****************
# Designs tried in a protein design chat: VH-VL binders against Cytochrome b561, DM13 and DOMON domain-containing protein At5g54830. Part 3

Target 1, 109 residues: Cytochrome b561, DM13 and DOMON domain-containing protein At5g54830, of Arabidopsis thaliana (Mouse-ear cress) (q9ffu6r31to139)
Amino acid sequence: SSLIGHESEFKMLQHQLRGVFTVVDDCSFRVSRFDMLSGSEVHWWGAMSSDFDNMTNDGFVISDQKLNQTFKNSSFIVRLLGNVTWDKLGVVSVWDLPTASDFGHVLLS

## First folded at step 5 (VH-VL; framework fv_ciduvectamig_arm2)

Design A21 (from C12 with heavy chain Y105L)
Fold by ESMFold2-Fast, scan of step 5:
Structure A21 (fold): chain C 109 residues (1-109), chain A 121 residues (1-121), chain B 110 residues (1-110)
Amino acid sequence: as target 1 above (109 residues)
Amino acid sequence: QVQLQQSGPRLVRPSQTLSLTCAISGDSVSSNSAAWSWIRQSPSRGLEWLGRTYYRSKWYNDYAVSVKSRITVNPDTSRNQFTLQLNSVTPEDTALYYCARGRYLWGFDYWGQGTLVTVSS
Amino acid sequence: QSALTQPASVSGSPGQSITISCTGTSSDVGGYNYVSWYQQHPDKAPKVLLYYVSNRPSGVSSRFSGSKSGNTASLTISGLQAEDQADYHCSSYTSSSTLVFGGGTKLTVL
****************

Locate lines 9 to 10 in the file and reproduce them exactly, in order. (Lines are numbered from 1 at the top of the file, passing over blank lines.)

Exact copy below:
Amino acid sequence: QVQLQQSGPRLVRPSQTLSLTCAISGDSVSSNSAAWSWIRQSPSRGLEWLGRTYYRSKWYNDYAVSVKSRITVNPDTSRNQFTLQLNSVTPEDTALYYCARGRYLWGFDYWGQGTLVTVSS
Amino acid sequence: QSALTQPASVSGSPGQSITISCTGTSSDVGGYNYVSWYQQHPDKAPKVLLYYVSNRPSGVSSRFSGSKSGNTASLTISGLQAEDQADYHCSSYTSSSTLVFGGGTKLTVL